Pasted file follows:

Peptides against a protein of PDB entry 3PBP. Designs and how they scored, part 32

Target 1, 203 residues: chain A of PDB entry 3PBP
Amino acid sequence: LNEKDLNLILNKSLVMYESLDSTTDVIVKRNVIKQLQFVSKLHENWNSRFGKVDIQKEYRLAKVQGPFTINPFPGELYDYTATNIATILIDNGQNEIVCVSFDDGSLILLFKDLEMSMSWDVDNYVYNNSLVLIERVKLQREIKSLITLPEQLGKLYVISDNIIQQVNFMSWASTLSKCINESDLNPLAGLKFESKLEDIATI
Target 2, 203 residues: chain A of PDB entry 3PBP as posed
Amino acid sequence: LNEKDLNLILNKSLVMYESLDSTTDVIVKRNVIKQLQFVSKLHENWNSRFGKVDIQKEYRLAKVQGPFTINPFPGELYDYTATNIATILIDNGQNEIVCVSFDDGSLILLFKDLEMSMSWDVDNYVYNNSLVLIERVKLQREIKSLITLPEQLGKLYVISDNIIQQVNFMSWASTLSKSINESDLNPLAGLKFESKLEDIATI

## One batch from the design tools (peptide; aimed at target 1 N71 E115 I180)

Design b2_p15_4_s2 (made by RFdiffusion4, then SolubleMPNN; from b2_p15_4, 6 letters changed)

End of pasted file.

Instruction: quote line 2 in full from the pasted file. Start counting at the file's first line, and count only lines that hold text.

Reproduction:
Target 1, 203 residues: chain A of PDB entry 3PBP